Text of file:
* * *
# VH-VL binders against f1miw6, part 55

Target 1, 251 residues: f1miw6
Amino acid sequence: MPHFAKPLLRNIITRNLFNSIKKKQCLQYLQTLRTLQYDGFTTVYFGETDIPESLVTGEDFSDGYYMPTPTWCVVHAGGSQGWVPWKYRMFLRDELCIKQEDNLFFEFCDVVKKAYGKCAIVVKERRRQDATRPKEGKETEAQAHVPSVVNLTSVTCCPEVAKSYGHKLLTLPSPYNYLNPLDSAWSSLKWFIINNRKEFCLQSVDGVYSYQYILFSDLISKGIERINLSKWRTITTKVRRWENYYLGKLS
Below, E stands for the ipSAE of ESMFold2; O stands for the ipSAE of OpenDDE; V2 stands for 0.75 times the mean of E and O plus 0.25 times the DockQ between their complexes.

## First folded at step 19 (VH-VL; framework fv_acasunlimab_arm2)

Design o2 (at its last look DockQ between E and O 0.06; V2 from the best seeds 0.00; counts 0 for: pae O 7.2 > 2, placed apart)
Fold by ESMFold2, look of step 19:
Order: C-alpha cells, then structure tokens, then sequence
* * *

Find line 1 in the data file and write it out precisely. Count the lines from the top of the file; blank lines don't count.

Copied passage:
# VH-VL binders against f1miw6, part 55